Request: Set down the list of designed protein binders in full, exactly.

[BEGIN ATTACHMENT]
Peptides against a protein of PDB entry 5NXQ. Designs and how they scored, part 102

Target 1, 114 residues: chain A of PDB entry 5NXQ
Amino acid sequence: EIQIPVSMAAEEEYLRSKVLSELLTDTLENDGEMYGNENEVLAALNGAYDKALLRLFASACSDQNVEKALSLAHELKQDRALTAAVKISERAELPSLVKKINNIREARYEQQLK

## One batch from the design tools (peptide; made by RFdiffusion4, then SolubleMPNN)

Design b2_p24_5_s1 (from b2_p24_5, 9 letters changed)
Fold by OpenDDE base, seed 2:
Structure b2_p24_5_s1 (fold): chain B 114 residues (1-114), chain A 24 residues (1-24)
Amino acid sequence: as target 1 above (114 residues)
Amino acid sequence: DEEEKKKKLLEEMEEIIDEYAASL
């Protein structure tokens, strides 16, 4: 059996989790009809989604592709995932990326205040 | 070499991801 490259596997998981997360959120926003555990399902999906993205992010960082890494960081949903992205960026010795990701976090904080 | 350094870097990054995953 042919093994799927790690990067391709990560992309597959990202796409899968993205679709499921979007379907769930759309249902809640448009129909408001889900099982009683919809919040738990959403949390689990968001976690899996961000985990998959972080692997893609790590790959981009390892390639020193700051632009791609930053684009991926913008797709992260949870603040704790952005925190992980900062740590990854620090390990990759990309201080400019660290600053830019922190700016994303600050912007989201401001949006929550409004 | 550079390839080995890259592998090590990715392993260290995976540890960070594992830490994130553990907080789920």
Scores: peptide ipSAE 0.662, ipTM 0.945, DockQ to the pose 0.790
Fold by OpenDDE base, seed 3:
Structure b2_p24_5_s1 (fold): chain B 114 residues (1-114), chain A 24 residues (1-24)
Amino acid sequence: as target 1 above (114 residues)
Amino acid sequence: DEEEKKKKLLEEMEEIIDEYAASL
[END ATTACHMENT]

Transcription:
Peptides against a protein of PDB entry 5NXQ. Designs and how they scored, part 102

Target 1, 114 residues: chain A of PDB entry 5NXQ
Amino acid sequence: EIQIPVSMAAEEEYLRSKVLSELLTDTLENDGEMYGNENEVLAALNGAYDKALLRLFASACSDQNVEKALSLAHELKQDRALTAAVKISERAELPSLVKKINNIREARYEQQLK

## One batch from the design tools (peptide; made by RFdiffusion4, then SolubleMPNN)

Design b2_p24_5_s1 (from b2_p24_5, 9 letters changed)
Fold by OpenDDE base, seed 2:
Structure b2_p24_5_s1 (fold): chain B 114 residues (1-114), chain A 24 residues (1-24)
Amino acid sequence: as target 1 above (114 residues)
Amino acid sequence: DEEEKKKKLLEEMEEIIDEYAASL
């Protein structure tokens, strides 16, 4: 059996989790009809989604592709995932990326205040 | 070499991801 490259596997998981997360959120926003555990399902999906993205992010960082890494960081949903992205960026010795990701976090904080 | 350094870097990054995953 042919093994799927790690990067391709990560992309597959990202796409899968993205679709499921979007379907769930759309249902809640448009129909408001889900099982009683919809919040738990959403949390689990968001976690899996961000985990998959972080692997893609790590790959981009390892390639020193700051632009791609930053684009991926913008797709992260949870603040704790952005925190992980900062740590990854620090390990990759990309201080400019660290600053830019922190700016994303600050912007989201401001949006929550409004 | 550079390839080995890259592998090590990715392993260290995976540890960070594992830490994130553990907080789920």
Scores: peptide ipSAE 0.662, ipTM 0.945, DockQ to the pose 0.790
Fold by OpenDDE base, seed 3:
Structure b2_p24_5_s1 (fold): chain B 114 residues (1-114), chain A 24 residues (1-24)
Amino acid sequence: as target 1 above (114 residues)
Amino acid sequence: DEEEKKKKLLEEMEEIIDEYAASL